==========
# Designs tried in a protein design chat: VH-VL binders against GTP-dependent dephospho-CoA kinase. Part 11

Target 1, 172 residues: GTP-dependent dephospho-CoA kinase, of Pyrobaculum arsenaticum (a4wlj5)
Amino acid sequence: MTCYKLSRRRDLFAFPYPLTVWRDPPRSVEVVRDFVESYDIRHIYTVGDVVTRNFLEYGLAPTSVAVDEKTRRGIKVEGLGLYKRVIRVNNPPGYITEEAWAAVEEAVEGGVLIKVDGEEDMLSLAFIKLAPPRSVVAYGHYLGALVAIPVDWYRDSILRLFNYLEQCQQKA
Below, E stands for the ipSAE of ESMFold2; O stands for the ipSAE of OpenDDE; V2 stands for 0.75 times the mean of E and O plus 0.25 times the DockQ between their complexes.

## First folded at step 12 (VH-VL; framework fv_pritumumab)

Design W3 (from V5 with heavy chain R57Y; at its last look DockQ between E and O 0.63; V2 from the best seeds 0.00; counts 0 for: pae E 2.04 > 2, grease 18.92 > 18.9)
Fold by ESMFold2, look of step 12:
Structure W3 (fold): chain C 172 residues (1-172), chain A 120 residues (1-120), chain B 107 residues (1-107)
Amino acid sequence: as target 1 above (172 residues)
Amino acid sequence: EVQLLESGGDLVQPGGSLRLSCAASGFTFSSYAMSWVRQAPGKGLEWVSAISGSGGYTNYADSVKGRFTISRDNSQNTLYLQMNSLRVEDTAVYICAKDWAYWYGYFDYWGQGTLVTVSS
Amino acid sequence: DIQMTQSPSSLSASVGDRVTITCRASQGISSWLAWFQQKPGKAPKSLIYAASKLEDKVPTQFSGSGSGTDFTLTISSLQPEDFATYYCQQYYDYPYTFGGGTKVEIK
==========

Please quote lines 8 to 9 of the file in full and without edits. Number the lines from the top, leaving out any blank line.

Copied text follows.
Structure W3 (fold): chain C 172 residues (1-172), chain A 120 residues (1-120), chain B 107 residues (1-107)
Amino acid sequence: as target 1 above (172 residues)